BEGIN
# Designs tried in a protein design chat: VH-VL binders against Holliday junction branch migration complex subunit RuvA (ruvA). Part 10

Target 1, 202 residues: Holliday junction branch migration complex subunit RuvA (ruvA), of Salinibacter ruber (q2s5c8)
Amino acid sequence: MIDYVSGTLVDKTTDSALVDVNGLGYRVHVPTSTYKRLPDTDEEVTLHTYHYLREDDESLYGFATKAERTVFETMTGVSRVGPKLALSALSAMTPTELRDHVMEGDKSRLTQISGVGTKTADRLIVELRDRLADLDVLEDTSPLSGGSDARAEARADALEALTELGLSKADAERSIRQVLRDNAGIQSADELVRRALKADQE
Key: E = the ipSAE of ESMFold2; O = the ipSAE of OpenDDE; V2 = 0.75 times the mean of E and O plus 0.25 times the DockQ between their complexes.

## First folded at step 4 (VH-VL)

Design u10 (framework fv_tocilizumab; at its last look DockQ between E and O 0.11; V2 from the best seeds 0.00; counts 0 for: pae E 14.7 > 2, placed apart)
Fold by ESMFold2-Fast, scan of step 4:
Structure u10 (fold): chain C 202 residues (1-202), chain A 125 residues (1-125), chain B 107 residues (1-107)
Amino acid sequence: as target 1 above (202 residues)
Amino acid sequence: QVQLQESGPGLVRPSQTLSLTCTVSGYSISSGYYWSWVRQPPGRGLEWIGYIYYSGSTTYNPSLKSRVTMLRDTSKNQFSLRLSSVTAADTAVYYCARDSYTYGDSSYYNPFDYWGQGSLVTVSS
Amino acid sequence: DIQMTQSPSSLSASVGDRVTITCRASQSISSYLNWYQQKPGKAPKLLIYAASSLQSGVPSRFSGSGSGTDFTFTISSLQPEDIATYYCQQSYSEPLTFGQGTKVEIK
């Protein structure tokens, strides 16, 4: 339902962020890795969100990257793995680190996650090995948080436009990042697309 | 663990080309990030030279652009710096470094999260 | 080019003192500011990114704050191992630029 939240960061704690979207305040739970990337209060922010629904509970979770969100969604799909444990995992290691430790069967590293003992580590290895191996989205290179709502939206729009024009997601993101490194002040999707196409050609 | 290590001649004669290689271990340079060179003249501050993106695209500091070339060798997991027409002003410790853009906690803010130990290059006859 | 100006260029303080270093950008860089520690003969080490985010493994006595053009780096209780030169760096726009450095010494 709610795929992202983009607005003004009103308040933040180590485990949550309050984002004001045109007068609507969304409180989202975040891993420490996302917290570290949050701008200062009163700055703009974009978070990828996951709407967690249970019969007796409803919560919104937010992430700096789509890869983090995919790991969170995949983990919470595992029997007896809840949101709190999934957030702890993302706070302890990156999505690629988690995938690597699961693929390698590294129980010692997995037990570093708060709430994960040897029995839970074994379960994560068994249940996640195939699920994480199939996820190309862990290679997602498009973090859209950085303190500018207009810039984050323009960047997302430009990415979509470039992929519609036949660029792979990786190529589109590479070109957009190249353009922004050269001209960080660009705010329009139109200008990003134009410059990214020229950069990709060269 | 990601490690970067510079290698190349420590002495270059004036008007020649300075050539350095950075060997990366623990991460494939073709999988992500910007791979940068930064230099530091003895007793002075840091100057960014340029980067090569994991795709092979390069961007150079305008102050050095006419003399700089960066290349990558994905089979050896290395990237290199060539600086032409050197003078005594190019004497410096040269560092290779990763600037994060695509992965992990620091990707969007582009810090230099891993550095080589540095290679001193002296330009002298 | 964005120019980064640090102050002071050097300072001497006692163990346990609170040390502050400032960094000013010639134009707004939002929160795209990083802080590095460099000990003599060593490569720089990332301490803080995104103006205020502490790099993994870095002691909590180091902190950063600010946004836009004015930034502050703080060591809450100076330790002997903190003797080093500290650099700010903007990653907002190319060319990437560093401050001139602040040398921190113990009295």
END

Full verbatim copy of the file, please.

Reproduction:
# Designs tried in a protein design chat: VH-VL binders against Holliday junction branch migration complex subunit RuvA (ruvA). Part 10

Target 1, 202 residues: Holliday junction branch migration complex subunit RuvA (ruvA), of Salinibacter ruber (q2s5c8)
Amino acid sequence: MIDYVSGTLVDKTTDSALVDVNGLGYRVHVPTSTYKRLPDTDEEVTLHTYHYLREDDESLYGFATKAERTVFETMTGVSRVGPKLALSALSAMTPTELRDHVMEGDKSRLTQISGVGTKTADRLIVELRDRLADLDVLEDTSPLSGGSDARAEARADALEALTELGLSKADAERSIRQVLRDNAGIQSADELVRRALKADQE
Key: E = the ipSAE of ESMFold2; O = the ipSAE of OpenDDE; V2 = 0.75 times the mean of E and O plus 0.25 times the DockQ between their complexes.

## First folded at step 4 (VH-VL)

Design u10 (framework fv_tocilizumab; at its last look DockQ between E and O 0.11; V2 from the best seeds 0.00; counts 0 for: pae E 14.7 > 2, placed apart)
Fold by ESMFold2-Fast, scan of step 4:
Structure u10 (fold): chain C 202 residues (1-202), chain A 125 residues (1-125), chain B 107 residues (1-107)
Amino acid sequence: as target 1 above (202 residues)
Amino acid sequence: QVQLQESGPGLVRPSQTLSLTCTVSGYSISSGYYWSWVRQPPGRGLEWIGYIYYSGSTTYNPSLKSRVTMLRDTSKNQFSLRLSSVTAADTAVYYCARDSYTYGDSSYYNPFDYWGQGSLVTVSS
Amino acid sequence: DIQMTQSPSSLSASVGDRVTITCRASQSISSYLNWYQQKPGKAPKLLIYAASSLQSGVPSRFSGSGSGTDFTFTISSLQPEDIATYYCQQSYSEPLTFGQGTKVEIK
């Protein structure tokens, strides 16, 4: 339902962020890795969100990257793995680190996650090995948080436009990042697309 | 663990080309990030030279652009710096470094999260 | 080019003192500011990114704050191992630029 939240960061704690979207305040739970990337209060922010629904509970979770969100969604799909444990995992290691430790069967590293003992580590290895191996989205290179709502939206729009024009997601993101490194002040999707196409050609 | 290590001649004669290689271990340079060179003249501050993106695209500091070339060798997991027409002003410790853009906690803010130990290059006859 | 100006260029303080270093950008860089520690003969080490985010493994006595053009780096209780030169760096726009450095010494 709610795929992202983009607005003004009103308040933040180590485990949550309050984002004001045109007068609507969304409180989202975040891993420490996302917290570290949050701008200062009163700055703009974009978070990828996951709407967690249970019969007796409803919560919104937010992430700096789509890869983090995919790991969170995949983990919470595992029997007896809840949101709190999934957030702890993302706070302890990156999505690629988690995938690597699961693929390698590294129980010692997995037990570093708060709430994960040897029995839970074994379960994560068994249940996640195939699920994480199939996820190309862990290679997602498009973090859209950085303190500018207009810039984050323009960047997302430009990415979509470039992929519609036949660029792979990786190529589109590479070109957009190249353009922004050269001209960080660009705010329009139109200008990003134009410059990214020229950069990709060269 | 990601490690970067510079290698190349420590002495270059004036008007020649300075050539350095950075060997990366623990991460494939073709999988992500910007791979940068930064230099530091003895007793002075840091100057960014340029980067090569994991795709092979390069961007150079305008102050050095006419003399700089960066290349990558994905089979050896290395990237290199060539600086032409050197003078005594190019004497410096040269560092290779990763600037994060695509992965992990620091990707969007582009810090230099891993550095080589540095290679001193002296330009002298 | 964005120019980064640090102050002071050097300072001497006692163990346990609170040390502050400032960094000013010639134009707004939002929160795209990083802080590095460099000990003599060593490569720089990332301490803080995104103006205020502490790099993994870095002691909590180091902190950063600010946004836009004015930034502050703080060591809450100076330790002997903190003797080093500290650099700010903007990653907002190319060319990437560093401050001139602040040398921190113990009295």